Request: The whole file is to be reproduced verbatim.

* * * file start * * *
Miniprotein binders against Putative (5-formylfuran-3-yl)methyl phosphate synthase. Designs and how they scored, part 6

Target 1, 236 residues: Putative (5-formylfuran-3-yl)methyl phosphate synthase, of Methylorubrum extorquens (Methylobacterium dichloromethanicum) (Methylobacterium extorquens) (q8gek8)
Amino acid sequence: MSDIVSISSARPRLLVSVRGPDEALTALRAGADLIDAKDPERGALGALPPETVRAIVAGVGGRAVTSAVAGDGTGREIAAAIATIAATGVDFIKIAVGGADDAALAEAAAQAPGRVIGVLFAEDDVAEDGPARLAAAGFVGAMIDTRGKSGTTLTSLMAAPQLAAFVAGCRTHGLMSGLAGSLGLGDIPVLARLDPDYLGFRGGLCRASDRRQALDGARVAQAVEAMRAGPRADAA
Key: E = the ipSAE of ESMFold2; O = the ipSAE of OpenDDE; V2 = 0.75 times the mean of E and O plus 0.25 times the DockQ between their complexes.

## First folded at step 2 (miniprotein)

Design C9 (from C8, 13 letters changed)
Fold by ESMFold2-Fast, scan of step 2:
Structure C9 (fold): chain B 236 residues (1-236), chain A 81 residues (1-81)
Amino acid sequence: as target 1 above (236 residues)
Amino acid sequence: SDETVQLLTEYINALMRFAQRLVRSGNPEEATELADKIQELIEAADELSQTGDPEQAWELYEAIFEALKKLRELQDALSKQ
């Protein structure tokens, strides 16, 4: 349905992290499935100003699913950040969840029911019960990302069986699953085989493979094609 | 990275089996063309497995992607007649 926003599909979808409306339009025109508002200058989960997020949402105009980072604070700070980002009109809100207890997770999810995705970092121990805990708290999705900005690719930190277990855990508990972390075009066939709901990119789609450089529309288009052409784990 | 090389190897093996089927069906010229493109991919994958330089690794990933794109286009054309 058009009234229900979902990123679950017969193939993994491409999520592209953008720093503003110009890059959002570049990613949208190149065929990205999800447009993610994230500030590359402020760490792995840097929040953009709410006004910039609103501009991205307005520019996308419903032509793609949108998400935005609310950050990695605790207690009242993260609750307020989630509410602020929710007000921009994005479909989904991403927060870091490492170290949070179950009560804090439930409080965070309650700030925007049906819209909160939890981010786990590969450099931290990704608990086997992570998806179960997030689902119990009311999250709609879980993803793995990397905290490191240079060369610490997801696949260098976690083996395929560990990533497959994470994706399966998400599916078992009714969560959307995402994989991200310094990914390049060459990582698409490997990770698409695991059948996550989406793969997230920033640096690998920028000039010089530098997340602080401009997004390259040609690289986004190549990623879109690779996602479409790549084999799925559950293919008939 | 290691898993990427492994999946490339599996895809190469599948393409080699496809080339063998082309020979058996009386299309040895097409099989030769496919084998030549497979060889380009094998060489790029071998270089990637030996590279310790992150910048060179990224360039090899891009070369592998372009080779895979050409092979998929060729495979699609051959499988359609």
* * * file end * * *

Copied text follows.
Miniprotein binders against Putative (5-formylfuran-3-yl)methyl phosphate synthase. Designs and how they scored, part 6

Target 1, 236 residues: Putative (5-formylfuran-3-yl)methyl phosphate synthase, of Methylorubrum extorquens (Methylobacterium dichloromethanicum) (Methylobacterium extorquens) (q8gek8)
Amino acid sequence: MSDIVSISSARPRLLVSVRGPDEALTALRAGADLIDAKDPERGALGALPPETVRAIVAGVGGRAVTSAVAGDGTGREIAAAIATIAATGVDFIKIAVGGADDAALAEAAAQAPGRVIGVLFAEDDVAEDGPARLAAAGFVGAMIDTRGKSGTTLTSLMAAPQLAAFVAGCRTHGLMSGLAGSLGLGDIPVLARLDPDYLGFRGGLCRASDRRQALDGARVAQAVEAMRAGPRADAA
Key: E = the ipSAE of ESMFold2; O = the ipSAE of OpenDDE; V2 = 0.75 times the mean of E and O plus 0.25 times the DockQ between their complexes.

## First folded at step 2 (miniprotein)

Design C9 (from C8, 13 letters changed)
Fold by ESMFold2-Fast, scan of step 2:
Structure C9 (fold): chain B 236 residues (1-236), chain A 81 residues (1-81)
Amino acid sequence: as target 1 above (236 residues)
Amino acid sequence: SDETVQLLTEYINALMRFAQRLVRSGNPEEATELADKIQELIEAADELSQTGDPEQAWELYEAIFEALKKLRELQDALSKQ
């Protein structure tokens, strides 16, 4: 349905992290499935100003699913950040969840029911019960990302069986699953085989493979094609 | 990275089996063309497995992607007649 926003599909979808409306339009025109508002200058989960997020949402105009980072604070700070980002009109809100207890997770999810995705970092121990805990708290999705900005690719930190277990855990508990972390075009066939709901990119789609450089529309288009052409784990 | 090389190897093996089927069906010229493109991919994958330089690794990933794109286009054309 058009009234229900979902990123679950017969193939993994491409999520592209953008720093503003110009890059959002570049990613949208190149065929990205999800447009993610994230500030590359402020760490792995840097929040953009709410006004910039609103501009991205307005520019996308419903032509793609949108998400935005609310950050990695605790207690009242993260609750307020989630509410602020929710007000921009994005479909989904991403927060870091490492170290949070179950009560804090439930409080965070309650700030925007049906819209909160939890981010786990590969450099931290990704608990086997992570998806179960997030689902119990009311999250709609879980993803793995990397905290490191240079060369610490997801696949260098976690083996395929560990990533497959994470994706399966998400599916078992009714969560959307995402994989991200310094990914390049060459990582698409490997990770698409695991059948996550989406793969997230920033640096690998920028000039010089530098997340602080401009997004390259040609690289986004190549990623879109690779996602479409790549084999799925559950293919008939 | 290691898993990427492994999946490339599996895809190469599948393409080699496809080339063998082309020979058996009386299309040895097409099989030769496919084998030549497979060889380009094998060489790029071998270089990637030996590279310790992150910048060179990224360039090899891009070369592998372009080779895979050409092979998929060729495979699609051959499988359609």